For this recipe we use the basics plus a couple of extra ingredients:
Active Sourdough Starter
Meaning it was fed within 12 hours of this. This is using wild yeast which has many different strands vs standard commercial yeast which is one strand of yeast.
Specifically filtered water is important vs. regular water due to using the active sourdough starter. The filtered water makes sure that we don’t harm any of the wild yeast. Regular water is often treated and has chlorine in it which can kill some of the more sensitive wild yeast. This is typically not a problem with commercial yeast.
You can use whatever flour you prefer, however, I recommend whole wheat all-purpose flour. Fresh milled is even better if you have wheat berries and a grain mill or access to a local bakery that offers freshly milled flour. The health benefits of fresh flour used within the first 48 hours after milling is just outrageous compared to standard flour.
A fine-grain salt is good here so that it can blend into the bread better. Whatever salt is your favorite is fine to use. I personally prefer to use Redmond’s Real Salt. I feel like the flavor just surpasses other salts, plus it’s mined right here in the US.
This is one of the not standard ingredients. You can make your bread without this, but I feel like the olive oil adds a beautifully rich flavor to the bread. Of course, use whatever olive oil is your favorite, but I’d recommend using a high-quality organic extra virgin olive oil.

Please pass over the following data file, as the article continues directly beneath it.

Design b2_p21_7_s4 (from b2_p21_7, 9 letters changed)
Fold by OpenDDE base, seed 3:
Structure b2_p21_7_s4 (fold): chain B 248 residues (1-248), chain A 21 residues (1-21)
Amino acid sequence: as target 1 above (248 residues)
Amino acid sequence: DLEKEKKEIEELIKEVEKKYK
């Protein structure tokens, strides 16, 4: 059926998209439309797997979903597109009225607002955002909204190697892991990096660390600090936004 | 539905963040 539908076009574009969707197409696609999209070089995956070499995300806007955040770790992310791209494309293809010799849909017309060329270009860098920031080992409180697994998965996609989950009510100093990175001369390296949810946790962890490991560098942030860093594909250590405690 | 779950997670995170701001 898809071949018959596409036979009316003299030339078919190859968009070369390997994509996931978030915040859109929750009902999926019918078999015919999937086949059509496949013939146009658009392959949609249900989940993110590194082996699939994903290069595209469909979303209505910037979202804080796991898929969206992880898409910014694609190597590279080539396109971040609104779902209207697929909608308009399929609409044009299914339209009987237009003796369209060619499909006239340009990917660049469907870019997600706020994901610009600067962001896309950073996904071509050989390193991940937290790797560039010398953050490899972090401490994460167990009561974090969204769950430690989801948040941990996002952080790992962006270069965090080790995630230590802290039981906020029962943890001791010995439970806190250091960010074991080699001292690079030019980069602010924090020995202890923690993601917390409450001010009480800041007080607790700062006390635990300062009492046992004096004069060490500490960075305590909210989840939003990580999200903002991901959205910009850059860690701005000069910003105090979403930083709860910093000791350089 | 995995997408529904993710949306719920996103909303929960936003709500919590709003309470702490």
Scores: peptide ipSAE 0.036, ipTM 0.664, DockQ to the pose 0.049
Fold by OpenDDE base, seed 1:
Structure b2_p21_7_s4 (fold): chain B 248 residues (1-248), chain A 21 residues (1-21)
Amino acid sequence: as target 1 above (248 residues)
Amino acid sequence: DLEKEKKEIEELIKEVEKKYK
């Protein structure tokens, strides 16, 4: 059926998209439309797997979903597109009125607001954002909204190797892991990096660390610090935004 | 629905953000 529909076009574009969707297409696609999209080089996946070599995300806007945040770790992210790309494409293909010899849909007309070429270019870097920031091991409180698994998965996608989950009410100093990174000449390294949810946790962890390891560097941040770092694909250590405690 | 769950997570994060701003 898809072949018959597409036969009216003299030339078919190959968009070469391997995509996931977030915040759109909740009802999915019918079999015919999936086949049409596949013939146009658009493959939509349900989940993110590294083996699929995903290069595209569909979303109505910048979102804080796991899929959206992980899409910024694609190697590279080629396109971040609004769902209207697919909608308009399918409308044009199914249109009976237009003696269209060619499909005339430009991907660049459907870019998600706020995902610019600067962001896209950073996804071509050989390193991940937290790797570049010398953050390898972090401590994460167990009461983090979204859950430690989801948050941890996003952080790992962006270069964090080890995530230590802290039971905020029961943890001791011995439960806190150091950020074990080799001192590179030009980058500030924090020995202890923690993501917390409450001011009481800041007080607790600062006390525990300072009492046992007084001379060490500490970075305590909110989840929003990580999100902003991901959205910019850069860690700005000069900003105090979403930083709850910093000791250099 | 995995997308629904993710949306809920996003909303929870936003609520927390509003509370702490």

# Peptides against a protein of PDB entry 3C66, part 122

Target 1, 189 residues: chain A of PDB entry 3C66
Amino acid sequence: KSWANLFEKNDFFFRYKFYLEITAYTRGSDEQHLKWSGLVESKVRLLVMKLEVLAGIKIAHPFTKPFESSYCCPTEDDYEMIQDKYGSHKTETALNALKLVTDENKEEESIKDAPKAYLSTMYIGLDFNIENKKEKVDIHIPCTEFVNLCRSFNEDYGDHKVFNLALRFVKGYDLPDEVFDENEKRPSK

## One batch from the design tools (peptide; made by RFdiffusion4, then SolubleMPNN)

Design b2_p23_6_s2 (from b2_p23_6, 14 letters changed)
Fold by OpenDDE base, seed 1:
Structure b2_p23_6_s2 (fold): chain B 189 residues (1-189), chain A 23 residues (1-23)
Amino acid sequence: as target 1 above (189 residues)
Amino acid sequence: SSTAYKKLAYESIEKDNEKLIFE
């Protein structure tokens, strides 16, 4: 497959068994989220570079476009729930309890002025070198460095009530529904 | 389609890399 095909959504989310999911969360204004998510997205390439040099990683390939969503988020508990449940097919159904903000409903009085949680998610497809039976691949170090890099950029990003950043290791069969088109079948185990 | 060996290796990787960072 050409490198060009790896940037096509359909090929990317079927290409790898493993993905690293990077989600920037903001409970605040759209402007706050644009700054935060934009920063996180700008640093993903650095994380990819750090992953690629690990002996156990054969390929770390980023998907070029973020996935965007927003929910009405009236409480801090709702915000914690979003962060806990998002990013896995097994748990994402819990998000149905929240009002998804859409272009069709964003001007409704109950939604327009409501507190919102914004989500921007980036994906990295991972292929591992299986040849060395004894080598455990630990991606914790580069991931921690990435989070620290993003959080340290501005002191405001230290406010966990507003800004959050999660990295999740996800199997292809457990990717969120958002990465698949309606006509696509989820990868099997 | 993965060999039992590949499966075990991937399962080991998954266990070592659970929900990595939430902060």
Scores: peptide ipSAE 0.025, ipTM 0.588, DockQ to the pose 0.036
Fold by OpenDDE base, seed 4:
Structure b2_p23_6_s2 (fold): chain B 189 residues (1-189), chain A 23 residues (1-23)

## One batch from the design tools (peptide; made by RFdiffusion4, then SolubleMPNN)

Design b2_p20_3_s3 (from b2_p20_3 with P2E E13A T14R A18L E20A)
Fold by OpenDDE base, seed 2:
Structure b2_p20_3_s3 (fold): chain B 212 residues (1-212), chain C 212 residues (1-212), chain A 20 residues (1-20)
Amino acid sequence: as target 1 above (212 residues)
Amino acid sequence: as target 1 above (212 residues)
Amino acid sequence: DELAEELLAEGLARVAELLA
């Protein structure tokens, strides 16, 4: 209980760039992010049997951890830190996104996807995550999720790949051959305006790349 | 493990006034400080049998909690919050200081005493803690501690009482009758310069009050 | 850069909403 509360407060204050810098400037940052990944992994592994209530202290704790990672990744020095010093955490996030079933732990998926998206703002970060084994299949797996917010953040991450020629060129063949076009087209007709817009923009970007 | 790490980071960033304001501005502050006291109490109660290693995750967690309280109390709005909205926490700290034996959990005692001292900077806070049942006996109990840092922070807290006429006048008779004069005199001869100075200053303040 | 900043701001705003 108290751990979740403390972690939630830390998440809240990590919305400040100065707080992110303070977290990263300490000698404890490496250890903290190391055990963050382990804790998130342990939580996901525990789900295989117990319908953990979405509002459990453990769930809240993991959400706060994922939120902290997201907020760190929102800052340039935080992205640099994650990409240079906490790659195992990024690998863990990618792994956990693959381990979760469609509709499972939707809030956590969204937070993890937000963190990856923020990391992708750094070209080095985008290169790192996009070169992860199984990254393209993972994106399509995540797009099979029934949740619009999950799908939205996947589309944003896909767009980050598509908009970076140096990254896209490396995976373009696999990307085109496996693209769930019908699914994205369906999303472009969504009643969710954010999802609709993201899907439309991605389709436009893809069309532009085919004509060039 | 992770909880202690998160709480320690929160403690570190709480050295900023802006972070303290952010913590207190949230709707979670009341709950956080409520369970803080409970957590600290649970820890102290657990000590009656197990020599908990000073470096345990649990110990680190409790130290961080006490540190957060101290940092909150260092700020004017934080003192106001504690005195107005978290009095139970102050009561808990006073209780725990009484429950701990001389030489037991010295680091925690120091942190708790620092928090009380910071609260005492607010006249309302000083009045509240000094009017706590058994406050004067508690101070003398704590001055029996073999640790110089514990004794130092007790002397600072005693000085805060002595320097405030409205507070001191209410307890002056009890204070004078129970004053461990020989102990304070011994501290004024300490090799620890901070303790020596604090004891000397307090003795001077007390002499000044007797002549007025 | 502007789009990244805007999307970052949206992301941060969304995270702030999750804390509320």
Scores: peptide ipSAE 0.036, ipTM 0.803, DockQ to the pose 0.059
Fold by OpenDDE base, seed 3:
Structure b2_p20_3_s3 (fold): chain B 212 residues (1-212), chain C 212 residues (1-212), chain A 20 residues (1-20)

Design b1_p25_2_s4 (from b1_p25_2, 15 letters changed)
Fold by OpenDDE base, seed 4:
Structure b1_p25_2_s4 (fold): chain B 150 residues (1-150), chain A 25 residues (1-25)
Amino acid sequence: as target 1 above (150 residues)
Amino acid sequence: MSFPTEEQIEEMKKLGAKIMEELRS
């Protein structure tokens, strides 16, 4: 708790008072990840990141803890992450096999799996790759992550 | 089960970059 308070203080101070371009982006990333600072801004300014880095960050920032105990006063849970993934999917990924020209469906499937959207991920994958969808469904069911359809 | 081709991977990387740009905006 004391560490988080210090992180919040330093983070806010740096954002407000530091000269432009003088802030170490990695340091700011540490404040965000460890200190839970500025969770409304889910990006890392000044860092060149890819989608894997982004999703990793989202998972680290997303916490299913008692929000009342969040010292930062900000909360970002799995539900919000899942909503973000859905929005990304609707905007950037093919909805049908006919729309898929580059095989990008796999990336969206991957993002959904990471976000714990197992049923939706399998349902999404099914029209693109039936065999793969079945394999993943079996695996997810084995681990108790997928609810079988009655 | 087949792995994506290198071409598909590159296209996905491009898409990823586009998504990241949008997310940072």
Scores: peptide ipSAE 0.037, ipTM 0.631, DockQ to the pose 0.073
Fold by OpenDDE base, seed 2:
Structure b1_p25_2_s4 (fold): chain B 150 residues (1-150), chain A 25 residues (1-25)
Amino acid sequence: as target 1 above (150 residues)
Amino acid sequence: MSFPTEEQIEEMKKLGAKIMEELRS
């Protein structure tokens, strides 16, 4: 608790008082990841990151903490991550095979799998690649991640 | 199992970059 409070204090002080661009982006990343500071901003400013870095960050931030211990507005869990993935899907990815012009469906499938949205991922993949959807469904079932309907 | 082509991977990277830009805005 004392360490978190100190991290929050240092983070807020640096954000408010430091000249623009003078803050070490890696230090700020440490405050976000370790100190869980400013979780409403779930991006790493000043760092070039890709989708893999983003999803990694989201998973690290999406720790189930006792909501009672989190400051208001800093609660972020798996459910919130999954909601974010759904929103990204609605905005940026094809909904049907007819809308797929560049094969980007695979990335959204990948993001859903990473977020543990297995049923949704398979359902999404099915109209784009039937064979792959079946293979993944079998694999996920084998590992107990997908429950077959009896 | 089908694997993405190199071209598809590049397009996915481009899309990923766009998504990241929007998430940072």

Like olive oil, honey is also not a standard ingredient in most No-Knead bread recipes and can be left out if you want to keep it simple. However, adding honey gives the bread a slightly sweet flavor that my family loves. Feel free to use whatever honey you have on hand, but it’d be even better if you have a source of local honey. Not only does local honey have amazing health benefits but it also will be a flavor that outshines others.
The important thing for the ingredients is to make sure that you use high-quality ingredients. If you’re taking the time to make high-quality bread for your loved ones, you should allow yourself to use high-quality ingredients. I promise that if you do your taste buds and your gut will be happy!
One thing I will note before I get started with the directions: Most recipes will have you weigh out your ingredients. Yes, technically that is how you can make sure to have the most accurate results; however that’s not how bakers did it a long time ago, so I don’t concern myself with doing it now. Sometimes my loaves turn out a little different from each other, but that just gives my bread more character. Plus, that can even happen just depending on the time of year, temperature, and humidity in your house. So make sure to give yourself some slack.
Lots of people are scared to get started with bread making, but it’s a simple skill that everyone should have. Bread is typically pretty forgiving and going with a No-Knead recipe makes it even easier. So give this recipe a try today!
Need a bread slicer to help with even slices? Check out these recommendations for the best homemade bread slicers from fellow bread experts.